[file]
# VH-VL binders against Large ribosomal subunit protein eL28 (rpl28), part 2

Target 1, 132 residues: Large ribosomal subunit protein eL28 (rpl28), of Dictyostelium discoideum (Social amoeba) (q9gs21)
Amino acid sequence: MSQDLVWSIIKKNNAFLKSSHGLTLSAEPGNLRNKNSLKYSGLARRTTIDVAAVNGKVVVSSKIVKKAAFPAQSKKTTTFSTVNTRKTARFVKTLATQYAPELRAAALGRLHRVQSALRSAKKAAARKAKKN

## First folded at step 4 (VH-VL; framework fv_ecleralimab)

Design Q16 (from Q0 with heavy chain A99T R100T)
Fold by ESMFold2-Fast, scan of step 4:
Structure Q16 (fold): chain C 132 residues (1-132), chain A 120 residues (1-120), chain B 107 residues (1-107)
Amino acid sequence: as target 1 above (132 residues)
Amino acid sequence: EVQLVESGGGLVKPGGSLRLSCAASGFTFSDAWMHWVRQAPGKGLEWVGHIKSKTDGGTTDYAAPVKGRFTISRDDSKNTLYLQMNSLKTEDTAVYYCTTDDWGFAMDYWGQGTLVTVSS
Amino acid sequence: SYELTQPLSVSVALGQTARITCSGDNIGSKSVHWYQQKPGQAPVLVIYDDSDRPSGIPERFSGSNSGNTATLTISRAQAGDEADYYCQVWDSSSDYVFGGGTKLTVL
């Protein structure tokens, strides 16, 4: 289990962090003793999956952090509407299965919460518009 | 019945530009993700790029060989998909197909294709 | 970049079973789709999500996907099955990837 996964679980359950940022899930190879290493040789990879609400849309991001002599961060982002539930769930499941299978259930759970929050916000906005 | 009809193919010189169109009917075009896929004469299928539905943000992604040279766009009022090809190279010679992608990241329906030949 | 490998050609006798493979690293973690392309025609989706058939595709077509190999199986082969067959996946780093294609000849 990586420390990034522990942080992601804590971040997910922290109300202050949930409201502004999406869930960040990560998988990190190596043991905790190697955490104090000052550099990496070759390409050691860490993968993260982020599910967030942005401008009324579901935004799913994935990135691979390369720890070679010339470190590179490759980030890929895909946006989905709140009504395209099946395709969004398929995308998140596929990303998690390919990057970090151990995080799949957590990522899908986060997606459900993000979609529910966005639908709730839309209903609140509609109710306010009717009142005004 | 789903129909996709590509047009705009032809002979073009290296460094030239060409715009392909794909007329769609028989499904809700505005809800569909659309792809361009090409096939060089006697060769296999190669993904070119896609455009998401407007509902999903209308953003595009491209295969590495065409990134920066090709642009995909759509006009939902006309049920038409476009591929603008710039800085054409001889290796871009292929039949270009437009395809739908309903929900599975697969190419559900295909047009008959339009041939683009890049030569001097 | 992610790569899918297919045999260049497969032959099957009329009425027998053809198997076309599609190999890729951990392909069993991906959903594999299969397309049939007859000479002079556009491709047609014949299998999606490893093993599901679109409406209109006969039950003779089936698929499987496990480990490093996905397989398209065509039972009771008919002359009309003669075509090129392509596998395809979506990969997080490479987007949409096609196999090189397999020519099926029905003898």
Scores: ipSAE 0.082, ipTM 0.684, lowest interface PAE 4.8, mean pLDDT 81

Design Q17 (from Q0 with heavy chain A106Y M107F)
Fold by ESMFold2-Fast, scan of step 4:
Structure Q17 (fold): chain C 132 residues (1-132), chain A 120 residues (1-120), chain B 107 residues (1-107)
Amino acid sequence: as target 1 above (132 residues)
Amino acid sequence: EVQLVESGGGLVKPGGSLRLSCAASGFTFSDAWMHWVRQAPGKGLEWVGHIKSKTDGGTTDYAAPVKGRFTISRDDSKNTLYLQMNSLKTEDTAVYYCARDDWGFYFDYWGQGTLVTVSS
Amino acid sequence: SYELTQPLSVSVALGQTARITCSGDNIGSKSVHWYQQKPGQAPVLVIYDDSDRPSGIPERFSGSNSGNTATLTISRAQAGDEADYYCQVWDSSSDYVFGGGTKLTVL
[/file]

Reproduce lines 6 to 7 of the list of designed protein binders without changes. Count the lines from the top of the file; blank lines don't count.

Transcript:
Fold by ESMFold2-Fast, scan of step 4:
Structure Q16 (fold): chain C 132 residues (1-132), chain A 120 residues (1-120), chain B 107 residues (1-107)